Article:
In commenting on this case, it is said in Lindley on Partnership: "Moreover, in Syers v. Syers it was held by the house of lords, that in the case then before it the court could, in its discretion, either order the sale of the undertaking as a going concern, or approve of the purchase by one partner of the share of his copartners. The rule as to selling partnership property is merely adopted in order that justice may be done to all parties, when no other course has been or can be agreed upon. It is not an arbitrary rule inflexibly applied in all cases whether it is necessary or not; and although, if one partner or his representative insist on a sale, the court may not be able to refuse to enforce that right, still the court is always inclined to accede to any other mode of settlement which may be fair and just between the parties." And in a foot-note: "And, qu., whether the discretion alluded to exists in all cases? But why should it not? Its exercise would often be most beneficial." Lind. Part. (7th ed., 1905) 587.

"A sale is, generally speaking, that method of disposing of the property, or facilitating its division, which is least open to the danger of fraud or mistake, and is therefore much favored. . . . It must always be possible that the peculiar circumstance of the case may make a sale injurious, and that the true interests of parties rosy be better protected and preserved without it, and then a court is under no obligation to require a sale." Pars. Part. (4th ed.), s. 420.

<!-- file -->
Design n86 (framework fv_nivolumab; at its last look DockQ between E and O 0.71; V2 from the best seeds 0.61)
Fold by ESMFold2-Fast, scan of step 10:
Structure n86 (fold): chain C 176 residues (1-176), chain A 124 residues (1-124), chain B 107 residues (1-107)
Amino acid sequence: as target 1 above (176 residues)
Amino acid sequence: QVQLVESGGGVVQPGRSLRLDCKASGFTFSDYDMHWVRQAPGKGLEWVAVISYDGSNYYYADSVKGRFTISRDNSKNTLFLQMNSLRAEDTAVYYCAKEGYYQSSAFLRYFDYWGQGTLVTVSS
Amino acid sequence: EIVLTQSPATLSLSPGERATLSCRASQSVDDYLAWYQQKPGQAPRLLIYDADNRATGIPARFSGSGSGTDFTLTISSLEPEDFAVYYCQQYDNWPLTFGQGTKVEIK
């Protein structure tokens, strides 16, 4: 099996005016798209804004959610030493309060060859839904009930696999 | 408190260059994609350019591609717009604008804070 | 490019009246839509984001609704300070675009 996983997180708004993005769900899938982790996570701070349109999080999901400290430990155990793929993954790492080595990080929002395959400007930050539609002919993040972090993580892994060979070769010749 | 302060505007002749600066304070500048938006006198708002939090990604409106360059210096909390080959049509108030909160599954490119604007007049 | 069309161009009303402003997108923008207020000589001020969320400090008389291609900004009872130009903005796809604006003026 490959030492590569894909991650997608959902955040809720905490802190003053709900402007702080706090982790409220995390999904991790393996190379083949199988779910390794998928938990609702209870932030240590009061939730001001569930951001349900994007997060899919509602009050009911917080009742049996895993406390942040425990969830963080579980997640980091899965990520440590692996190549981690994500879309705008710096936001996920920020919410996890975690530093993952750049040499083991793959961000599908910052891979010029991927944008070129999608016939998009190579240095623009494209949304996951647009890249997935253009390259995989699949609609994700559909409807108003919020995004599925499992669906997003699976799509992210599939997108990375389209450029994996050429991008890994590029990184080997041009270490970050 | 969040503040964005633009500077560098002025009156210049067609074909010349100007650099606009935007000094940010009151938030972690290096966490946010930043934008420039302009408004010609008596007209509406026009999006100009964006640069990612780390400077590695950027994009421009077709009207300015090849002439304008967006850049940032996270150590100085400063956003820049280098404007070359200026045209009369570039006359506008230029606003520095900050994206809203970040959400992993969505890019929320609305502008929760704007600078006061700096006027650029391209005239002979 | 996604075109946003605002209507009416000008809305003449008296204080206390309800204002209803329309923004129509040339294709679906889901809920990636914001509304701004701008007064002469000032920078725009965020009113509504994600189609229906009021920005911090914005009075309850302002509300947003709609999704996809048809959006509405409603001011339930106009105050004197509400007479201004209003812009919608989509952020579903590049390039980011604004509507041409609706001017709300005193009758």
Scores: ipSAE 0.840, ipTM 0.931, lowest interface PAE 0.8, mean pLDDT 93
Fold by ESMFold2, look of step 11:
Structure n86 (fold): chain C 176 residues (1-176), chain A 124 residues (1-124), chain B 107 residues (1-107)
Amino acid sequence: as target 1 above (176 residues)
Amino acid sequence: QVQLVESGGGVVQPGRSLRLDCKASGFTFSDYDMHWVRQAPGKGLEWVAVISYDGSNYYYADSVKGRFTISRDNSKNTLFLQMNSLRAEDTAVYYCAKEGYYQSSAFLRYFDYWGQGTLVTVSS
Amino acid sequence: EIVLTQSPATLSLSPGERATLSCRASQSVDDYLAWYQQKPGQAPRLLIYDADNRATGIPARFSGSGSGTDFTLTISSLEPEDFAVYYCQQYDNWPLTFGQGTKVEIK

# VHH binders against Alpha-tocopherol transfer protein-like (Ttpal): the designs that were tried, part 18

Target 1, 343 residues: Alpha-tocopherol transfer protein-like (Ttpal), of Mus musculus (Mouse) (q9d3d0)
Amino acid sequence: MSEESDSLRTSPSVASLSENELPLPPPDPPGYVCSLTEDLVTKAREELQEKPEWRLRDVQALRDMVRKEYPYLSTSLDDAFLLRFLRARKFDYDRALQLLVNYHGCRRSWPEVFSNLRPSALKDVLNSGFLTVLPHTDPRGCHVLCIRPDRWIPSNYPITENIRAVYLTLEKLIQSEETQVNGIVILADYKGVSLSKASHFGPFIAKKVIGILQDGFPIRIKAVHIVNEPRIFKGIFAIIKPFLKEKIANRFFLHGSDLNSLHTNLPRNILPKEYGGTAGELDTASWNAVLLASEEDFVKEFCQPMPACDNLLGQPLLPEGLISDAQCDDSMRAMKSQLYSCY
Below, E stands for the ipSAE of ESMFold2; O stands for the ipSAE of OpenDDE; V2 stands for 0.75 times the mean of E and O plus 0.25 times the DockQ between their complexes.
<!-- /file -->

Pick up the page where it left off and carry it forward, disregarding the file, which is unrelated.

There is no one hard and fast rule for adjusting partnership affairs in court proceedings, and the claim that the partners' shares can be determined only by an auction sale is not well founded. Mauck v. Mauck, 54 Ill. 281; Taylor v. Hutchinson, 25 Grat. 536. The suggestion that an order for a sale of the net Jackson assets at auction, limiting the lowest bid to the price fixed by the sale to the Nashua Company, may produce good results and can do no harm, rests upon the assumption that the present offer would still be open to acceptance if the auction failed to develop a higher bidder. But conceding this, it must also be evident that an attempt to sell at auction might do no good. It is at most a question of the best sale price and how to obtain it. If upon the evidence the court is satisfied that this has been obtained, there is no occasion for further proceedings to secure additional evidence on the point. If the court thought the question was not satisfactorily answered by the evidence, it might be appropriate (in a case where cause was shown for liquidation by the court) to order the sale at auction, or in some other way. That the auction sale is not an absolute right is stated in terms in the opinion in Mason v. Pewabic Co., 133 U.S. 50, the authority chiefly relied upon by the plaintiffs: "We do not say that there may not be circumstances presented to a court of chancery, which is winding up a dissolved corporation and distributing its assets, that will justify a decree ascertaining their value, or the value of certain parts of them, and making a distribution to partners or shareholders on that basis; but this is not the general rule." Even with this qualification, Mr. Justice Bradley stated his opinion to be that "the opinion of the court asserts too strongly the right of the minority stockholders to insist upon a sale. In many cases in this country, a valuation of the interest of a minority, under the direction of the court, has been deemed a proper method of ascertaining their share in the assets, where a sale would be prejudicial to the interests of the whole."